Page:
The police chief of a small Pennsylvania borough has been temporarily removed from his post, but his opponents are far from satisfied. Now residents of a sparsely populated former coal town are asking the feds to intervene in fear of an armed revolt.
Gilberton, Pennsylvania Police Chief Mark Kessler made international headlines last month when his personal, profanity laced YouTube videos went viral, in turn exposing the world to a lawman seemingly intent with defending his Second Amendment right by any means necessary.
“Secretary of State John Kerry, that piece of shit traitor. Who is he to decide what we can and can’t own?” Kessler says in one clip where he argues in support of gun ownership. “And fuck the UN. Who are they to decide what we, the American people, can own?” the disgruntled officer asks.
Kessler uploaded a number of similar videos of himself screaming obscenities at the likes of Sec. Kerry and others, ending each episode by unloading dozens of automatic rounds in front of the camera. After repeated calls for official action, the city suspended him last week for using borough property for personal use. As he awaits the end of his suspension, though, his critics are asking for the government to give them a hand to ensure Kessler’s personal army — a homegrown militia called Kessler’s Constitution Security Force — doesn’t try to take control.
Tensions between Kessler and his critics have been high since before the videos began surfacing, but matters were only made worse last Wednesday when the chief asked his Constitution Security Force to surround the town meeting where his suspension was to be discussed.
“When it came time to open the small borough building for the public meeting, these armed men blocked the doors and prevented people from going inside,” local reporter John Luciew wrote from the hearing.
“I have been organizing for four decades. I have faced Klansmen in Kentucky, Ustase in Bosnia and police indiscriminately beating demonstrators in Italy. [Wednesday] night in Gilberton was more frightening than any of those situations,” Michael Morril of Keystone Progress told Huffington Post.
In all, around 100 members of the CSF — outfitted with AR-15 assault rifles — are said to have descended on the scene last Wednesday. Inside the borough hall, the handful of residents lucky enough to bypass Kessler’s security detail spoke of the chief’s intimidation tactics — and a petition signed by 20,000 people demanding Kessler’s termination was delivered to the council.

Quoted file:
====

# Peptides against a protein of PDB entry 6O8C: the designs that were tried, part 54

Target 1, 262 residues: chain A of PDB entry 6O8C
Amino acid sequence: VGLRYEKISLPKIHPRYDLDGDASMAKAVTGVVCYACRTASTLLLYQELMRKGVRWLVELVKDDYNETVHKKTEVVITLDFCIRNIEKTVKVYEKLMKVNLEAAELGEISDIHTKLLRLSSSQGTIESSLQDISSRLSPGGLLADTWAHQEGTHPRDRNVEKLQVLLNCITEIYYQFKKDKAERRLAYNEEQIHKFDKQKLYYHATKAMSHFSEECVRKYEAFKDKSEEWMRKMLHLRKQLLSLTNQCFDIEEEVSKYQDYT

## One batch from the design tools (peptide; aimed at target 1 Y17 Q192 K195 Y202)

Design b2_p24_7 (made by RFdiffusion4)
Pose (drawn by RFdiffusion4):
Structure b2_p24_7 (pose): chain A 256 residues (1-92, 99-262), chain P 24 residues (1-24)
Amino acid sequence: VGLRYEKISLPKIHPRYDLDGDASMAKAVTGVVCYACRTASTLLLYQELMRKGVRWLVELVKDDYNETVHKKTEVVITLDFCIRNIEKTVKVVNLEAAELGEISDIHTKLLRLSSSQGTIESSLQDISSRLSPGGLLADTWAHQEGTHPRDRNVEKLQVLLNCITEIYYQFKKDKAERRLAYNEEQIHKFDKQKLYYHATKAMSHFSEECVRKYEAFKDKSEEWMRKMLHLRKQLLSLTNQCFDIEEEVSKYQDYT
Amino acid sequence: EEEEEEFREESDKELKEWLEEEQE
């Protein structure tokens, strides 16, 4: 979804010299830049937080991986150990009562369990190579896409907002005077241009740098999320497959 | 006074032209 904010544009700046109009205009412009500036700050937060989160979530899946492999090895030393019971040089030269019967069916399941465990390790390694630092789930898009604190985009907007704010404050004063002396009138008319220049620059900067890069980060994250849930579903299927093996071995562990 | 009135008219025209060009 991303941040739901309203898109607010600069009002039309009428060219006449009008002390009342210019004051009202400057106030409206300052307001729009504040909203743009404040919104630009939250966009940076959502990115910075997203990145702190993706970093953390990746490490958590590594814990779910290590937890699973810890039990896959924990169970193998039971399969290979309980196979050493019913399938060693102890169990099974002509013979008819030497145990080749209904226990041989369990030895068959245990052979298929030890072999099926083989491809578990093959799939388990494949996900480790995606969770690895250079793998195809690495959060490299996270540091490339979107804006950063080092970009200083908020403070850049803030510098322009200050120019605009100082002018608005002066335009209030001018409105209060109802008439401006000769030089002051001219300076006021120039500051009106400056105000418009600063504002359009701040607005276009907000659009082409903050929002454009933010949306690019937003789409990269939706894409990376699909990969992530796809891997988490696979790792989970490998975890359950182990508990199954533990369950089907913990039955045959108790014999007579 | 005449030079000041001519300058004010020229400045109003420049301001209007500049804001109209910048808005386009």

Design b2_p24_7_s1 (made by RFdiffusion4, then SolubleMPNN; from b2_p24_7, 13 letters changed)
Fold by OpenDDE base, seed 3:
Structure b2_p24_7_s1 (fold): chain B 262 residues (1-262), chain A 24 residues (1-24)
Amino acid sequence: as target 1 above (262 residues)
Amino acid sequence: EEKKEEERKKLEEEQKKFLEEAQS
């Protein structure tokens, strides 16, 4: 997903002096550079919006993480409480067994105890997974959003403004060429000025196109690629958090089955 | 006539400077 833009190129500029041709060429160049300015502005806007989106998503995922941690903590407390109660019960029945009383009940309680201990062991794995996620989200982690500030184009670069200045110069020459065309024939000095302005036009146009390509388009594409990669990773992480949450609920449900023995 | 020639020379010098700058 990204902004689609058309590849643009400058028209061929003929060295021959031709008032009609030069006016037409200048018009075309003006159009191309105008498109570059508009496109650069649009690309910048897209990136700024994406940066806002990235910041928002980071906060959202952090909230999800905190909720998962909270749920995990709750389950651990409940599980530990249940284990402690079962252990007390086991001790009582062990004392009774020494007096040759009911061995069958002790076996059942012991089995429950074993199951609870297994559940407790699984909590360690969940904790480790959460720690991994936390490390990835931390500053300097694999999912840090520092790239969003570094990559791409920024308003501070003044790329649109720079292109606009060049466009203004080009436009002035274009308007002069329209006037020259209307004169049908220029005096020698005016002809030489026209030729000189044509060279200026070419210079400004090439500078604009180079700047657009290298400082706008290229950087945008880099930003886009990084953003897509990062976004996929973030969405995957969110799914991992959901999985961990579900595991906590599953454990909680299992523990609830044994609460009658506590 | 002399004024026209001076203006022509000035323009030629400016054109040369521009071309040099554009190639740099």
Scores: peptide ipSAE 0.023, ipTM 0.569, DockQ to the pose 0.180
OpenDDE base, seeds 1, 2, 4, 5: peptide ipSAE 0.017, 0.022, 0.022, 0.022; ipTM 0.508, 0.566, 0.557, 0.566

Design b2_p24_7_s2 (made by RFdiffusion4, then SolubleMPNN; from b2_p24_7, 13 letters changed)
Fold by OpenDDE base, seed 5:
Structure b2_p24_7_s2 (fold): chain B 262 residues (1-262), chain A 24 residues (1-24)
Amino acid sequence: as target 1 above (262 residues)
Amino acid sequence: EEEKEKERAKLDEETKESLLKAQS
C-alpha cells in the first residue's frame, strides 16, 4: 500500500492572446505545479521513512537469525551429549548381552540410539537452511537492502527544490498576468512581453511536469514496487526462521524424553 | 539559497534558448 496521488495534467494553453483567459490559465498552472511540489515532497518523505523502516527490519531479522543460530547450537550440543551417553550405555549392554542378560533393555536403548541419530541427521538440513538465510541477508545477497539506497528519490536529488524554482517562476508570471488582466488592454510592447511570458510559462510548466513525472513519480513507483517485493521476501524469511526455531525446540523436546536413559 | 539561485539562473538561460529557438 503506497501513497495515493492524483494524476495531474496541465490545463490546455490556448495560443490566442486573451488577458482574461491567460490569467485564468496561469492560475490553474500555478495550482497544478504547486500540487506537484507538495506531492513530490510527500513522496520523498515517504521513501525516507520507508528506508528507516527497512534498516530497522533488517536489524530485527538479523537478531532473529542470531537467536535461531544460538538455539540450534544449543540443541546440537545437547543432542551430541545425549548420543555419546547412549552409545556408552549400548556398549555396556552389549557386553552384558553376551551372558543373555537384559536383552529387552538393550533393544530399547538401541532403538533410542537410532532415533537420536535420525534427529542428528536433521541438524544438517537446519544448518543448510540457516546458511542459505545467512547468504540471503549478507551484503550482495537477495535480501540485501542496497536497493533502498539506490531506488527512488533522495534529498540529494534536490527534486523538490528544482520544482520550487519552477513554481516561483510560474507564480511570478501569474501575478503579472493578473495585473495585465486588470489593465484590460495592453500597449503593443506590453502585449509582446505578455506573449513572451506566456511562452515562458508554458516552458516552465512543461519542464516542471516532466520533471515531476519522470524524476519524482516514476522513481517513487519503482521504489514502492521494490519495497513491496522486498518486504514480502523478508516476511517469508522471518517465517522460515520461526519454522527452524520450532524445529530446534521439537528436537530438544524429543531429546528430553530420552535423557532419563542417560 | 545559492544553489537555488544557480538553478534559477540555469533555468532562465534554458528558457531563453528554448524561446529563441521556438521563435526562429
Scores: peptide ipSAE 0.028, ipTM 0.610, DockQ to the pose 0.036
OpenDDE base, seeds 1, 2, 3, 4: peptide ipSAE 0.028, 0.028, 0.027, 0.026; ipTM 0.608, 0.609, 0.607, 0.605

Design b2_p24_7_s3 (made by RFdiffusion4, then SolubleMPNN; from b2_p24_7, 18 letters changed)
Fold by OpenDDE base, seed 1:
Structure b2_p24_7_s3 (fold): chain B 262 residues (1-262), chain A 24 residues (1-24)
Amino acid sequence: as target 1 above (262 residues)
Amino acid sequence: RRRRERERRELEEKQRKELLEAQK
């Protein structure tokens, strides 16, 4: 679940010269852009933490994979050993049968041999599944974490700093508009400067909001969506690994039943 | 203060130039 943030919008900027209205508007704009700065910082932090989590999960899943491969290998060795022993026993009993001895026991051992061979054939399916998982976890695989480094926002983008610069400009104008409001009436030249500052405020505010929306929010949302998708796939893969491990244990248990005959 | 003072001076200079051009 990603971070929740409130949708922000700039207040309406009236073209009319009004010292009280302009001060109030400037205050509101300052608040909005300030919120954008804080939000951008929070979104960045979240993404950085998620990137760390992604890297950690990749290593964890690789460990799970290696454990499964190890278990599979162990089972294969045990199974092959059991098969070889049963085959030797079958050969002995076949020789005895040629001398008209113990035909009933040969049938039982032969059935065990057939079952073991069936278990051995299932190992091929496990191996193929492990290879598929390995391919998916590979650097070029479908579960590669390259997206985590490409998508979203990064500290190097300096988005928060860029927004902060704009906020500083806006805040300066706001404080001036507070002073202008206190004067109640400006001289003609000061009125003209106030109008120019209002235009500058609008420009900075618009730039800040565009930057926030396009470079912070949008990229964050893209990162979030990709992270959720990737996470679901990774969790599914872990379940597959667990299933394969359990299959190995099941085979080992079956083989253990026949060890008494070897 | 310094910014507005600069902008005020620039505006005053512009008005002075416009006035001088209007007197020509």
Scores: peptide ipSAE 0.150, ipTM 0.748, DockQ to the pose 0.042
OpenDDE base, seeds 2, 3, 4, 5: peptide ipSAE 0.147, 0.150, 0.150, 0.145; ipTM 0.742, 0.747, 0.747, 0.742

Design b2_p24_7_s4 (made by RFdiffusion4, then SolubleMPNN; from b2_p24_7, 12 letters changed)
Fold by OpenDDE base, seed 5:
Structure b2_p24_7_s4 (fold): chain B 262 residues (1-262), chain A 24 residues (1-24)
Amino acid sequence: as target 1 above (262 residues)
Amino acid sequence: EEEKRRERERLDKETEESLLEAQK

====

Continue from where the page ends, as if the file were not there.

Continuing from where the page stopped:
“He’s a nut. I do not feel safe with him around at all,” resident Wade Greg Necker said, according to the Huffington Post. Another attendee, Gregory Grove, said of his wife: “She’s afraid of him. Kessler is a detriment to this borough.”
Gilberton Mayor Mary Lou Hannon said in a statement that she hopes Kessler returns in one month and the entire experience “does not leave a bad taste in his mouth.” It might never come to that, though, if a petition hosted on the White House’s ‘We the People’ webpage garners support in Washington.
Although Gilberton only holds around 700 citizens, nearly 900 people have already signed their names to a petition asking the Pennsylvania National Guard to come and disarm Kessler “and his thugs.”
“Whereas, the Chief of Police of Gilberton, Pennsylvania have usurped the government of the Town of Gilberton through the use of arms and armed intimidation and Whereas, he has recruited armed vigilantes to block access to town meetings and further has threatened and intimidated town citizens who might speak out in opposition against him and Whereas he has posted videos threatening the life of Secretary of State John Kerry and Speaker of the House Nancy Pelosi; we the people of the United States call on the President of the United States, Barack H. Obama to order the federalizing of the Pennsylvania National Guard to go to Gilberton to disarm the Chief and his gang and restore law and order to the Town of Gilberton,” the petition reads in full.
Another 99,000-plus signees must add their digital autograph to the petition to garner an actual response from the White House, suggesting any action whatsoever from the Executive Branch isn’t likely to occur. Even if that goal isn’t reached by the time Kessler’s suspension ends, however, the negative attention he’s drawing from around the world to his tiny town could be enough to garner action, at least on a local level.
Meanwhile, Kessler’s supporters have started a campaign of sorts on their own — a “Support Mark Kessler” crowd-funding page has so far raised $2,367 for the suspended chief in just four days while he misses out on four weeks of pay.